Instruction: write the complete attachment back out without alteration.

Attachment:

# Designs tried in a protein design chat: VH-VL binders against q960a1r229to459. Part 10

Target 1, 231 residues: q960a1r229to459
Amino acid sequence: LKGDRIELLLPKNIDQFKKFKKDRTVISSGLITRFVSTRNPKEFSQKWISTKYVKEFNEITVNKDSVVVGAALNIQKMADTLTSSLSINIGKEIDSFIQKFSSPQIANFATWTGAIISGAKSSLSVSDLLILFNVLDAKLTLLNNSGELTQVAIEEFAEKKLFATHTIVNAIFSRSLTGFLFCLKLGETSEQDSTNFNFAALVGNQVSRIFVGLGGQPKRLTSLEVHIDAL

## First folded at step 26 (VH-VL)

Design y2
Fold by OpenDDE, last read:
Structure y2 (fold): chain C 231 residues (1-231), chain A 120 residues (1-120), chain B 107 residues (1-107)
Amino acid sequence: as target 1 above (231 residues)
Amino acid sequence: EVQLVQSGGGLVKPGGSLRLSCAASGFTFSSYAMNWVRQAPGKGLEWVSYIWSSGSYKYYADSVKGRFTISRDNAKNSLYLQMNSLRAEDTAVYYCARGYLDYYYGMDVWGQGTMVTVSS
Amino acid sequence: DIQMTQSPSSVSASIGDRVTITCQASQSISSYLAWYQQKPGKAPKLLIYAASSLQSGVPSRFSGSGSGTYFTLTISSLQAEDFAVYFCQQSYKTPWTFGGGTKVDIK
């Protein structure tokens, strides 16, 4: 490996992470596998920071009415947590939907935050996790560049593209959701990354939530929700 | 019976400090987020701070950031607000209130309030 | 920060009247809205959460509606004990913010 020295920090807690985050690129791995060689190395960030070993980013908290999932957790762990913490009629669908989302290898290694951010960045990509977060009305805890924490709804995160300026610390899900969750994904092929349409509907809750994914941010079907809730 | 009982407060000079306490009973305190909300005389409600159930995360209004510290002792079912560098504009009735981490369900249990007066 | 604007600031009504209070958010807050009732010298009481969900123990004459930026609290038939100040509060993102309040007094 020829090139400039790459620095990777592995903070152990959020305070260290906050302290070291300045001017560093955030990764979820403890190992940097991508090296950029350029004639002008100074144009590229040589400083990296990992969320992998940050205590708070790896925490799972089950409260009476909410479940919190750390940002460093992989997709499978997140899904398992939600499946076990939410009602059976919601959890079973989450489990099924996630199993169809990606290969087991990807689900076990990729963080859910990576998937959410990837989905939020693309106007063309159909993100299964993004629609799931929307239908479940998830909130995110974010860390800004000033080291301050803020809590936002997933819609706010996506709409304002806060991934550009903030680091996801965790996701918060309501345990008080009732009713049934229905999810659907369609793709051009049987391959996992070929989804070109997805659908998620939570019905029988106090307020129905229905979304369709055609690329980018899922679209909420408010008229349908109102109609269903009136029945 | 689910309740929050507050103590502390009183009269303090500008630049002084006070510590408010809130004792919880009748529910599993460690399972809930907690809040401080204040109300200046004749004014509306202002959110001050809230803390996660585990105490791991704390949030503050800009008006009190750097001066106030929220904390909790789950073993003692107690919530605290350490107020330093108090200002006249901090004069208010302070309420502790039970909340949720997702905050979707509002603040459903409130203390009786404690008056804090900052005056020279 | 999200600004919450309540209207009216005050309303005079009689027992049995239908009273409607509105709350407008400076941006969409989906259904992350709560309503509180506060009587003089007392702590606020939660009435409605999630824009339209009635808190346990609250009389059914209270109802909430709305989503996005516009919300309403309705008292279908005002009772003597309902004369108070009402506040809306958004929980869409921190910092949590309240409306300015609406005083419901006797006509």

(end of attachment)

# Designs tried in a protein design chat: VH-VL binders against q960a1r229to459. Part 10

Target 1, 231 residues: q960a1r229to459
Amino acid sequence: LKGDRIELLLPKNIDQFKKFKKDRTVISSGLITRFVSTRNPKEFSQKWISTKYVKEFNEITVNKDSVVVGAALNIQKMADTLTSSLSINIGKEIDSFIQKFSSPQIANFATWTGAIISGAKSSLSVSDLLILFNVLDAKLTLLNNSGELTQVAIEEFAEKKLFATHTIVNAIFSRSLTGFLFCLKLGETSEQDSTNFNFAALVGNQVSRIFVGLGGQPKRLTSLEVHIDAL

## First folded at step 26 (VH-VL)

Design y2
Fold by OpenDDE, last read:
Structure y2 (fold): chain C 231 residues (1-231), chain A 120 residues (1-120), chain B 107 residues (1-107)
Amino acid sequence: as target 1 above (231 residues)
Amino acid sequence: EVQLVQSGGGLVKPGGSLRLSCAASGFTFSSYAMNWVRQAPGKGLEWVSYIWSSGSYKYYADSVKGRFTISRDNAKNSLYLQMNSLRAEDTAVYYCARGYLDYYYGMDVWGQGTMVTVSS
Amino acid sequence: DIQMTQSPSSVSASIGDRVTITCQASQSISSYLAWYQQKPGKAPKLLIYAASSLQSGVPSRFSGSGSGTYFTLTISSLQAEDFAVYFCQQSYKTPWTFGGGTKVDIK
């Protein structure tokens, strides 16, 4: 490996992470596998920071009415947590939907935050996790560049593209959701990354939530929700 | 019976400090987020701070950031607000209130309030 | 920060009247809205959460509606004990913010 020295920090807690985050690129791995060689190395960030070993980013908290999932957790762990913490009629669908989302290898290694951010960045990509977060009305805890924490709804995160300026610390899900969750994904092929349409509907809750994914941010079907809730 | 009982407060000079306490009973305190909300005389409600159930995360209004510290002792079912560098504009009735981490369900249990007066 | 604007600031009504209070958010807050009732010298009481969900123990004459930026609290038939100040509060993102309040007094 020829090139400039790459620095990777592995903070152990959020305070260290906050302290070291300045001017560093955030990764979820403890190992940097991508090296950029350029004639002008100074144009590229040589400083990296990992969320992998940050205590708070790896925490799972089950409260009476909410479940919190750390940002460093992989997709499978997140899904398992939600499946076990939410009602059976919601959890079973989450489990099924996630199993169809990606290969087991990807689900076990990729963080859910990576998937959410990837989905939020693309106007063309159909993100299964993004629609799931929307239908479940998830909130995110974010860390800004000033080291301050803020809590936002997933819609706010996506709409304002806060991934550009903030680091996801965790996701918060309501345990008080009732009713049934229905999810659907369609793709051009049987391959996992070929989804070109997805659908998620939570019905029988106090307020129905229905979304369709055609690329980018899922679209909420408010008229349908109102109609269903009136029945 | 689910309740929050507050103590502390009183009269303090500008630049002084006070510590408010809130004792919880009748529910599993460690399972809930907690809040401080204040109300200046004749004014509306202002959110001050809230803390996660585990105490791991704390949030503050800009008006009190750097001066106030929220904390909790789950073993003692107690919530605290350490107020330093108090200002006249901090004069208010302070309420502790039970909340949720997702905050979707509002603040459903409130203390009786404690008056804090900052005056020279 | 999200600004919450309540209207009216005050309303005079009689027992049995239908009273409607509105709350407008400076941006969409989906259904992350709560309503509180506060009587003089007392702590606020939660009435409605999630824009339209009635808190346990609250009389059914209270109802909430709305989503996005516009919300309403309705008292279908005002009772003597309902004369108070009402506040809306958004929980869409921190910092949590309240409306300015609406005083419901006797006509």